Results 1-3of 3 Reviews
July 31, 2004
There are three Teaism locations in D.C., but the one handiest to the Mall is located on the corner of 8th and D street, NW. It’s an oasis for Congressional interns, college students, museum curators, and suchlike, a refreshing change of pace from the tourist-driven eateries on the Mall. The décor is peaceful, the lighting is dim, and, if you snag a spot by the koi pond, the sound of water is soothing.
Essentially Japanese in inspiration, but with a Pan-Asian cuisine, the concept behind Teaism is simple: offer the world’s best teas in a tranquil setting and provide affordable, choice foods to complement them. A gentle word of warning: don’t go here expecting to find the standard ‘chicken Caesar salad’ chain-restaurant fare. Instead, prepare yourself for something new. Be adventurous.
Recently, I sampled a drink intriguingly named "Zhen Zhou Pearls," also known as "Bubble Tea" in Taiwan. It’s a delightful tea-and-milk concoction that features pearl-sized dark tapioca balls and is served with an oversized straw large enough to sip them. Sound yucky? It’s not. Just barely sweetened and served over ice, it’s unexpectedly appealing, the soft, chewy pearls contrasting nicely with the milky tea.
The quintessential Teaism meal is, of course, the bento box. I’ve had salmon and chicken-based bento boxes here, the compartments containing a nice balance of salads, soy noodle dishes, and piquant slices of pickled ginger. There are also Tandoori items, such as Naan bread, though not the puffy Indian restaurant version but lightly brushed with oil and grilled. And I always have edamame, lightly steamed green soy beans served in their pods.
Try seaweed salad, a not too salty but undeniably so blend of chopped cellophane rice noodles, crisp seaweed, red pepper flakes, and sesame seeds. Faintly crunchy and rubbery at the same time, this is another dish that is more enjoyable than it sounds. A bigger surprise, however, is the sweet potato salad. When most Americans think ‘sweet potato,’ they think of something awash in brown sugar, butter, and, perhaps, marshmallow topping. Instead, imagine unalloyed chunks of cooked sweet potato, served chilled with a creamy fermented soy dressing.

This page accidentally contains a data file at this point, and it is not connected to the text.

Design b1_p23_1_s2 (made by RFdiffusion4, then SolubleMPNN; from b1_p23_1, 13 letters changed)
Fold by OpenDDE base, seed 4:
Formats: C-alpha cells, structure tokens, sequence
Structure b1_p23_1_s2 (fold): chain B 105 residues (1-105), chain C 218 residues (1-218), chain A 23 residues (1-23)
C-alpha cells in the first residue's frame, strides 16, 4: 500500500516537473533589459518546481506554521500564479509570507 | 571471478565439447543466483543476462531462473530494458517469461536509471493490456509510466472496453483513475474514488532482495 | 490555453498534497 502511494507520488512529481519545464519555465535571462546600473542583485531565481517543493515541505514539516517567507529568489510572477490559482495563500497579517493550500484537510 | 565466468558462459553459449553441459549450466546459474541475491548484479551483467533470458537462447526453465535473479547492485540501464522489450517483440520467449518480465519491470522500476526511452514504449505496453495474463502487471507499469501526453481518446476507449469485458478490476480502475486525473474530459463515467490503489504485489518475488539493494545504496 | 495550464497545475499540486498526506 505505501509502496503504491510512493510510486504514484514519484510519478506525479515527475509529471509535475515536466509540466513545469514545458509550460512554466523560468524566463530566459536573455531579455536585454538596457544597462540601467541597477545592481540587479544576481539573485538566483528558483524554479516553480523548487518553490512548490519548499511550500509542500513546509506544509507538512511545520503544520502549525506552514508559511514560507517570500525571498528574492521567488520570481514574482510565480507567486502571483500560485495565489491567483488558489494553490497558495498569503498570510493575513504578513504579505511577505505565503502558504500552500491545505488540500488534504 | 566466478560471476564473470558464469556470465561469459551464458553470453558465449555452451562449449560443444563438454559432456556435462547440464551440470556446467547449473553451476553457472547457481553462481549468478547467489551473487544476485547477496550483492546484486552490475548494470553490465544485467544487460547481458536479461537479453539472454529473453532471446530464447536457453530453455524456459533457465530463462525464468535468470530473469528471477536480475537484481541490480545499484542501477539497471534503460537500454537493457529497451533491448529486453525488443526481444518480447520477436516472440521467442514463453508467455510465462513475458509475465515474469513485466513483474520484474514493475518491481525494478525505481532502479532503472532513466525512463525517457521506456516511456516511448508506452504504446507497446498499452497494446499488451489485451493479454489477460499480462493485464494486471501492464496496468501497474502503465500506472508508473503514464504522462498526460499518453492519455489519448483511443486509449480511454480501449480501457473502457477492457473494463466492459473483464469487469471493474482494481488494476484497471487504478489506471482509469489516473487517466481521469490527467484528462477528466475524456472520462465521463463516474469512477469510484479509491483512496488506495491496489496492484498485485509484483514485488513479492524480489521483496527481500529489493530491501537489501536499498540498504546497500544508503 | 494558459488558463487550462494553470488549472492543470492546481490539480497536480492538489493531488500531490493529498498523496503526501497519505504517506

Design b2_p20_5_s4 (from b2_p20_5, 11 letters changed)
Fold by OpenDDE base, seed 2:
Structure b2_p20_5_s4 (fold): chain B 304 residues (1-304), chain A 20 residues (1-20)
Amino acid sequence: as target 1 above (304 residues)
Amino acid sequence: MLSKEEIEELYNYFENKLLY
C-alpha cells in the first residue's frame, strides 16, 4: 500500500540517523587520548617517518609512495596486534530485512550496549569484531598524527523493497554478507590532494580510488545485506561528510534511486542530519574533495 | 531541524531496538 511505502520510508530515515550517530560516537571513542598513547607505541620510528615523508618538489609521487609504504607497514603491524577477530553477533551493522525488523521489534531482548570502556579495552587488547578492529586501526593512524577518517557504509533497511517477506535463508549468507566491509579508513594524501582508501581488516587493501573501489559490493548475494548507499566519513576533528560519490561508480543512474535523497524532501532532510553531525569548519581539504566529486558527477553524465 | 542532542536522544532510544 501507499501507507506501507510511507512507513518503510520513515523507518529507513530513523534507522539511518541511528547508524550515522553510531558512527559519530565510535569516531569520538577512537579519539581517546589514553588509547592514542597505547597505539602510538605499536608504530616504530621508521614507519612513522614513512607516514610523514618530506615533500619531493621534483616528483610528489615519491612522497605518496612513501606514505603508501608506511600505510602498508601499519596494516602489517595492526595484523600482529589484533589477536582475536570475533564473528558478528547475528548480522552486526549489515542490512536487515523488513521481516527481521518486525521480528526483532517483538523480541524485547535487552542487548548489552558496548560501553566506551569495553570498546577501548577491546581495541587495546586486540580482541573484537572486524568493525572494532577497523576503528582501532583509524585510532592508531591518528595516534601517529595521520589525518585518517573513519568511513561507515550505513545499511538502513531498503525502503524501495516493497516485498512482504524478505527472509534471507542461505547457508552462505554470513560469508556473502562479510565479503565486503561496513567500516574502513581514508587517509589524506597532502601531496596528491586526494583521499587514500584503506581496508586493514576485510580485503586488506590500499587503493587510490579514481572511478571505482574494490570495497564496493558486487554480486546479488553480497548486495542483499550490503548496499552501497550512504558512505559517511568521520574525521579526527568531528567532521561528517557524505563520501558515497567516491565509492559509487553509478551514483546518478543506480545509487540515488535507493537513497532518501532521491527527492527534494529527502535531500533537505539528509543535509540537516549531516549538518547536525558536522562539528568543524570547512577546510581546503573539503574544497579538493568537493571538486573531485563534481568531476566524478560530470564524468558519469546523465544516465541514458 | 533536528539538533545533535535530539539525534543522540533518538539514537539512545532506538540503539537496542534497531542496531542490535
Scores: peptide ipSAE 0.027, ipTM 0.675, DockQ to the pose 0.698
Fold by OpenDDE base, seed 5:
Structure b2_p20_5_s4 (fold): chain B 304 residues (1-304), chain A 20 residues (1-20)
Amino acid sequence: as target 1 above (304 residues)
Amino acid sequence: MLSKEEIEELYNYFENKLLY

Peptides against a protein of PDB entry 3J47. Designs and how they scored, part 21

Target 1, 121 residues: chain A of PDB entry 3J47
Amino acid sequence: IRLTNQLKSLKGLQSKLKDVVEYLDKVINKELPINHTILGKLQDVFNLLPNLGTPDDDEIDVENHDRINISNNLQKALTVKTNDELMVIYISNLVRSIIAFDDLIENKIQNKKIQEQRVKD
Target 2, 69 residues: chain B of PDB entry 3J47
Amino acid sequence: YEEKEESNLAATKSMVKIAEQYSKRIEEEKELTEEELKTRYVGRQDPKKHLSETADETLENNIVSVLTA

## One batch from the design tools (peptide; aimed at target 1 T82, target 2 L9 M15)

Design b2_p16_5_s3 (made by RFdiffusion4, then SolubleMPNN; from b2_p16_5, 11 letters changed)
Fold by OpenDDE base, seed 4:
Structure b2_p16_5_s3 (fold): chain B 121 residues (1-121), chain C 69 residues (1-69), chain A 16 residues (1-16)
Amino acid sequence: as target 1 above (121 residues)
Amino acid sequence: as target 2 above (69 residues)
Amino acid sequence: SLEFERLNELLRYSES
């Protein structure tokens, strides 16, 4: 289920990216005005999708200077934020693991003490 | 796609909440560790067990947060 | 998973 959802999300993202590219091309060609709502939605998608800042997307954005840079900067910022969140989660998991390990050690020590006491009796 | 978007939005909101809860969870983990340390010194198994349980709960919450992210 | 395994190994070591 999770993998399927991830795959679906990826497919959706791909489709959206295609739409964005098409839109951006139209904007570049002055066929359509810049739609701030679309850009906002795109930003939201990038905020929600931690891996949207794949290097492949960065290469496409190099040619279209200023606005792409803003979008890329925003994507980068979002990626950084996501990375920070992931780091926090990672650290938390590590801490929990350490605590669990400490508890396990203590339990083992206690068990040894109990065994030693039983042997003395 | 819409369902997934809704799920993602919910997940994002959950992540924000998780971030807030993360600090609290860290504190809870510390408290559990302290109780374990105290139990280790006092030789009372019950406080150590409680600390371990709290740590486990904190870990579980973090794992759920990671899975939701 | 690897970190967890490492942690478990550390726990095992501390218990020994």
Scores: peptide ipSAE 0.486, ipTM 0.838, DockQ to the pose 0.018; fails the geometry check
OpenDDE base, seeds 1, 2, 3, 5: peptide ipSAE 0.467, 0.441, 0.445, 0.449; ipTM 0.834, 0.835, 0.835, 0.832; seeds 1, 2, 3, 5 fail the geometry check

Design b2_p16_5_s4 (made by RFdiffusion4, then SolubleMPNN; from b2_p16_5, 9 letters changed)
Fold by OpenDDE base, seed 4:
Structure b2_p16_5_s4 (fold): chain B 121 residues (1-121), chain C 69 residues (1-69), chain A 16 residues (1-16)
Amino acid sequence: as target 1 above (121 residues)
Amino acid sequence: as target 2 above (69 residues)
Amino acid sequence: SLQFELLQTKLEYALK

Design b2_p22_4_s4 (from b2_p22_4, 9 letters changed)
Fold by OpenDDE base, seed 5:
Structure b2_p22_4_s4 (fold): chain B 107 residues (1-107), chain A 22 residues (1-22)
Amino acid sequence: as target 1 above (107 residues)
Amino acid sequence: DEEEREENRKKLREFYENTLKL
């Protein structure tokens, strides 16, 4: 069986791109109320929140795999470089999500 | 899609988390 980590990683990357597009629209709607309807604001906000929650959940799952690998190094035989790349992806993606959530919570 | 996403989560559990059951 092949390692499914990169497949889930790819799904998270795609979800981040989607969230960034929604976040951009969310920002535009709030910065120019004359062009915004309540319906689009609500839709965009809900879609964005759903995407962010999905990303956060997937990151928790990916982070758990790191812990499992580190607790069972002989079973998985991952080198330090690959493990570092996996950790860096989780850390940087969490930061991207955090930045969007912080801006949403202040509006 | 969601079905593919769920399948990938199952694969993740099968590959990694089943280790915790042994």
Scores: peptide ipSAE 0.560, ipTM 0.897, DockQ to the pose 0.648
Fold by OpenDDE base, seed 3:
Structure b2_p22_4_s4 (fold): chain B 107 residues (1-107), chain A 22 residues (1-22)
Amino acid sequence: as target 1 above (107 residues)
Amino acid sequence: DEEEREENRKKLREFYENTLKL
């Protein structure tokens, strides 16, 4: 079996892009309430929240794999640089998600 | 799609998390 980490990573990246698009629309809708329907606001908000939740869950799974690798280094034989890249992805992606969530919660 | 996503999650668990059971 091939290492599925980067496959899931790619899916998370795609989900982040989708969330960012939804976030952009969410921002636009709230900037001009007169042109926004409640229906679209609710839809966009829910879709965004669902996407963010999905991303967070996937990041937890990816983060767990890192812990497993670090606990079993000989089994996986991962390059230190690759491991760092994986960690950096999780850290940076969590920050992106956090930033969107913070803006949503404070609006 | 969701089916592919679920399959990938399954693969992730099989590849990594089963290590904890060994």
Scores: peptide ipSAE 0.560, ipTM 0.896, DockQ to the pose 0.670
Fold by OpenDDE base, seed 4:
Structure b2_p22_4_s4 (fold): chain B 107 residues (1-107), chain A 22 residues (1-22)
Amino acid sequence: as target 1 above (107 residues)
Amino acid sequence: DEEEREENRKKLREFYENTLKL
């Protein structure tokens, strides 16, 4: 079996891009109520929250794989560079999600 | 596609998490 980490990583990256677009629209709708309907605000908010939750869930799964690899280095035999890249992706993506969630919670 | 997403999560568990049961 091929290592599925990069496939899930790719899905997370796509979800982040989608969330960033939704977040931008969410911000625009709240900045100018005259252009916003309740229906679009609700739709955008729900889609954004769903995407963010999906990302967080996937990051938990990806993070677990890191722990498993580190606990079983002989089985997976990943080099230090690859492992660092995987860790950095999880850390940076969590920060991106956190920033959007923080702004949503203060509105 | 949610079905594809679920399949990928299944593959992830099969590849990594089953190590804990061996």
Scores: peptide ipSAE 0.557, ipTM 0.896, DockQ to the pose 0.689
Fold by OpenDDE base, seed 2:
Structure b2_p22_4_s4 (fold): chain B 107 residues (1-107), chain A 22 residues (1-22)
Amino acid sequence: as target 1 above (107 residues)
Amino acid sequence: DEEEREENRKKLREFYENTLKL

That’s right. Fermented soy. Before wrinkling your nose in disgust, give it a try. It’s quite liberating, actually, and goes surprisingly well with Dragon Well green tea, my favorite (so far) of the twenty-five teas on offer.
Insider Tip: To get a feel for Washington’s culinary internationalism and sophistication, get at least a few blocks away from the Mall to dine.
From journal Entomological Excursions
April 8, 2003
The star here is tea, and they offer a variety of black, green, and white tea as well as tisanes (herbal teas) and Chai. They offer both a traditional and an Asian Afternoon tea and wonderful cookies, scones, and desserts, as well as some cold drinks and even cocktails. No coffee, though, this is a NO Starbucks' zone!
If you want to find a meal here, there are a number of interesting options. They have Japanese Bento Boxes (with several small dishes served in a sectioned box), Ochazuke, a Japanese rice and tea soup is available, as are a number of small dishes like soup and vegetable tempura.
Sandwiches inclue a very good portobello sandwich, and a couple others, and big dishes include curries (Thai, Indian, Japanese), an Udon dish, grilled duck, chinese noodle salad, and much more, including Ostrich burger. I like the variety of vegetarian options because I get to linger over the menu, but Mark, my husband, likes it because it is yummy.
Teaism Penn Quarter is near the Navy Memorial at the Archives/Navy Memorial stop on the green and yellow lines. It is also only about four blocks from the Gallery Place/Chinatown stop on the Red Line.
From journal Wonderful Washington DC
Washington, District of Columbia
July 28, 2012